2. Educate employees. Your employees are doubtless experts in their fields, but they probably are not IT experts. Because of that, you’ll want either your internal IT team or your managed service provider to stick to the basics about ransomware as they open an employee dialogue. Employees don’t need to understand the granular details of how malware works, but they do need to grasp the big picture of what an attack would do to the organization and their role in preventing it. For example, when you discuss how ransomware infects networks, discuss the phishing emails and protocol violations that often allow it to penetrate systems instead of bogging employees down with technical details of ransomware strains.
  3. Teach best practices. Once they understand the severity of the threat, move on to how they can prevent it. Start with the obvious: Reinforce that they should never click on links or open attachments from unsolicited emails. While most of us have been taught not to do this in our personal lives, all too often we forget at work. That is particularly true for employees whose roles are public-facing and who are likely to receive emails from individuals whom they are unfamiliar with.
  4. Empower them to make decisions. If you want your employees to be your gatekeepers, you must give them the flexibility and tools to do so. For example, if they receive a suspicious email that seems to come from a company executive, they should feel empowered enough to check with the executive in question before opening a link, sending the requested information, or carrying out any other action. The executive in question should respond positively, thanking the employee for his or her diligence rather than attacking them for not doing what was asked blindly. Creating this positive company culture will give your employees a stake in your overall security and lead to better outcomes.
  5. Patch often. One of the primary ways hackers gain entry to networks is through outdated systems. Empower your in-house and/or external IT professionals to apply the latest updates and patches to all of your systems regularly. Openly discuss the importance of doing so with your employees, so that they understand why they must take time out of their workdays to allow for updates.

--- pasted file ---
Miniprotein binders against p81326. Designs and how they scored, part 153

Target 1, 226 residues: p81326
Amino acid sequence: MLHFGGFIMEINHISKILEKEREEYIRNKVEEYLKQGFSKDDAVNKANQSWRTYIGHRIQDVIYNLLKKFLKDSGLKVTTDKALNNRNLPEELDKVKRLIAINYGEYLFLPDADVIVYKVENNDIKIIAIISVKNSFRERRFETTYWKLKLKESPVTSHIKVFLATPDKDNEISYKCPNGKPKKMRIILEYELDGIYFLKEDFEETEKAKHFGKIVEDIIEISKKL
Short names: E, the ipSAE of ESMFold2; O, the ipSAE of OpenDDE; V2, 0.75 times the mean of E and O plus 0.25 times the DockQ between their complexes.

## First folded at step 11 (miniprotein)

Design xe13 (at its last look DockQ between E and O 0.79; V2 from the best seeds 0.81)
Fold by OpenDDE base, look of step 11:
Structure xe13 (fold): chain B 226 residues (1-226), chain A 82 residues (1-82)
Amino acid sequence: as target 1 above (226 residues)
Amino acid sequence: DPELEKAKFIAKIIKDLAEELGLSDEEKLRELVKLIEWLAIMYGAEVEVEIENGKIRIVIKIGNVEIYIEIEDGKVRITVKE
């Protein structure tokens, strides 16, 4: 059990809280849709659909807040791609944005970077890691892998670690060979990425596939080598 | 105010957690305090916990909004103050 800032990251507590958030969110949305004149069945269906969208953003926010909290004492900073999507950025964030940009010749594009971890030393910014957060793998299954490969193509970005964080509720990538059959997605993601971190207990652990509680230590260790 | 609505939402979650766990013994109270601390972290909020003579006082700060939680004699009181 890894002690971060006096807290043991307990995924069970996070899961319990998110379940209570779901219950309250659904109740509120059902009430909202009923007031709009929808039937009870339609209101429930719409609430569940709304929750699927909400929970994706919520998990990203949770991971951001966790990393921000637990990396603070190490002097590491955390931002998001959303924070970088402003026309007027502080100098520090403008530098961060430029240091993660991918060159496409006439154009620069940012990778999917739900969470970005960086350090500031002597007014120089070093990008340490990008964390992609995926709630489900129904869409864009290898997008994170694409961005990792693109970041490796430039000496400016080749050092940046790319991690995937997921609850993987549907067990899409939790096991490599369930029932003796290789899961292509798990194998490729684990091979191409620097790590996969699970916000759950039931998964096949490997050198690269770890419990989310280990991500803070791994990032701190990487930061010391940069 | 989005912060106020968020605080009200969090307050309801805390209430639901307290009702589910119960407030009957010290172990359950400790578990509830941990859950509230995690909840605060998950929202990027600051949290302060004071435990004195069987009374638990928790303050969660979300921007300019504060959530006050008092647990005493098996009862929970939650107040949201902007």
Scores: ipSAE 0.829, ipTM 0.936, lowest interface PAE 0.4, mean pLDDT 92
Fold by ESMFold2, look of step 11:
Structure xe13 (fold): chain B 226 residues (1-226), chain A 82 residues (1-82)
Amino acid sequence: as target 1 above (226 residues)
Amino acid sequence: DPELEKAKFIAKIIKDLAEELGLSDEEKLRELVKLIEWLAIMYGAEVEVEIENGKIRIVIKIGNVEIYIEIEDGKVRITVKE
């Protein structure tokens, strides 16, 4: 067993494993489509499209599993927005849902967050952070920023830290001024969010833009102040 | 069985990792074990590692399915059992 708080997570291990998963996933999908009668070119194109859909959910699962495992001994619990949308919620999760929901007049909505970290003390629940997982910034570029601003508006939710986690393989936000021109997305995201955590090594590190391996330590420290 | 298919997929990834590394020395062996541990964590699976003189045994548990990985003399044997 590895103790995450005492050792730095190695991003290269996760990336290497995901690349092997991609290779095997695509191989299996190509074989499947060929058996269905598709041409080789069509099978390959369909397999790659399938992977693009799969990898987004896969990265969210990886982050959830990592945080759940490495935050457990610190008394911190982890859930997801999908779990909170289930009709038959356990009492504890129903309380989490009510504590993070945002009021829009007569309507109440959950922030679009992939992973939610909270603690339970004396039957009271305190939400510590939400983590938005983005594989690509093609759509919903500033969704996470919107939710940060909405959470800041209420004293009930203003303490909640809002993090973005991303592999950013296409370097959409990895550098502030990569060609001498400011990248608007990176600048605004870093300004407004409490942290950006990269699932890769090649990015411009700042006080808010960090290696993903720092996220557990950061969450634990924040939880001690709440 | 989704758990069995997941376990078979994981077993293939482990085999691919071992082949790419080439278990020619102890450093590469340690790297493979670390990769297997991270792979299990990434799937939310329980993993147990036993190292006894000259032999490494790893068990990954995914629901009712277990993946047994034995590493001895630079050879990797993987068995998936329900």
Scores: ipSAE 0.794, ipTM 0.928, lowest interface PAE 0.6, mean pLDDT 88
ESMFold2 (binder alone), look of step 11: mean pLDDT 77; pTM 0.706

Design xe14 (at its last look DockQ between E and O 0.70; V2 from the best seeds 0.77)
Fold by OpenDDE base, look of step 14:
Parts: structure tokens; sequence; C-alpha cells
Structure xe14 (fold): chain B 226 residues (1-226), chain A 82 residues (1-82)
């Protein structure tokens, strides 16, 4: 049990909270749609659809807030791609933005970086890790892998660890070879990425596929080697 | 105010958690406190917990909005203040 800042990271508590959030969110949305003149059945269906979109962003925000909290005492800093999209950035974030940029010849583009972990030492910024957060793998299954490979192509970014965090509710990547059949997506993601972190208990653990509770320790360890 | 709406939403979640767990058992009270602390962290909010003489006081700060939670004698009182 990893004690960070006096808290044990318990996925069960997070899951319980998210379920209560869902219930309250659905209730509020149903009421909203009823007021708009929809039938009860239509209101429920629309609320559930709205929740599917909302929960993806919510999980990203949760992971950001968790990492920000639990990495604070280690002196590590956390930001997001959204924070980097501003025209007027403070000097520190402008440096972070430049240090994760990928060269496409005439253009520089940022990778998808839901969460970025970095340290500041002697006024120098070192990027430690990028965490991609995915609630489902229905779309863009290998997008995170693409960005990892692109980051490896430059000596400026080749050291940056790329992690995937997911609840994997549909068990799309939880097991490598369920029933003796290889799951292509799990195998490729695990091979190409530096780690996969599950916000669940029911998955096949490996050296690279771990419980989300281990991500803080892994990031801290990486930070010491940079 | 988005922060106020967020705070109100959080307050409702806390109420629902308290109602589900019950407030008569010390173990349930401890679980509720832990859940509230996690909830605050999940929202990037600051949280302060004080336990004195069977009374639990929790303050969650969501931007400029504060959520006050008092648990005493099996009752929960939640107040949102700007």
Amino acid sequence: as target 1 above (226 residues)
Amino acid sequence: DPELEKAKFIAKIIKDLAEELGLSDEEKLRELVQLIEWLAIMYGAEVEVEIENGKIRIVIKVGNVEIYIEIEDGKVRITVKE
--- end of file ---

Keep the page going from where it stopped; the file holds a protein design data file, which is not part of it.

6. Keep them informed. Keeping employees up to date on ransomware will help them remain vigilant. When you or your team sees a news story about a new ransomware attack, share it with your employees as soon as possible. Highlight what went wrong and give them the information they need to better protect themselves – and you – from cybercriminals.
  7. Encourage them to take work home. We’re not talking about traditional work. We’re advocating encouraging employees to take home and incorporate best cybersecurity practices into their personal lives. Oftentimes, ransomware attacks originate when cybercriminals gain access to an individual’s accounts. That then gives them a back door into their work accounts and potentially, access to your systems. Encourage employees to maintain best security practices – such as choosing complex passwords, not clicking on suspicious links, and being mindful of random program installation – on their devices, and particularly on any personal devices that are then brought into the office or any work devices that they take home.

Remember your employees and their actions are your primary line of defense against ransomware attacks. The more time, money, and effort you invest in their education, the more protected your systems and networks will be. Need help executing an employee education program or developing and implementing a cybersecurity plan? Contact us today!